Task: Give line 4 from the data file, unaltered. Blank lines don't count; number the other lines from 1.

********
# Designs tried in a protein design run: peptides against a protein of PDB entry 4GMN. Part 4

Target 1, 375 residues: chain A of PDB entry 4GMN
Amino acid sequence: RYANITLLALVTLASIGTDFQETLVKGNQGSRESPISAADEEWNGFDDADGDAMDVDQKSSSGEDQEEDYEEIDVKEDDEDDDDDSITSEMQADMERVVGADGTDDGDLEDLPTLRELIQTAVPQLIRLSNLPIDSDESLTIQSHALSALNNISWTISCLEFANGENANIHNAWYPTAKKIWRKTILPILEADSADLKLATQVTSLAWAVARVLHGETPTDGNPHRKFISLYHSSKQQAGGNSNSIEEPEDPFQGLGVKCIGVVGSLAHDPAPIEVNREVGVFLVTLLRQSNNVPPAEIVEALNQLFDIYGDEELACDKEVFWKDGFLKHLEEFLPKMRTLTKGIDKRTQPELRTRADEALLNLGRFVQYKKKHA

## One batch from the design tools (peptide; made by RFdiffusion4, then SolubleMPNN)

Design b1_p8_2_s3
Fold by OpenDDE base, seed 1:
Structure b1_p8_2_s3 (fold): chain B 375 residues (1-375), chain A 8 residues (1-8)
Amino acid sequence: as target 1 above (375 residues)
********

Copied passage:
## One batch from the design tools (peptide; made by RFdiffusion4, then SolubleMPNN)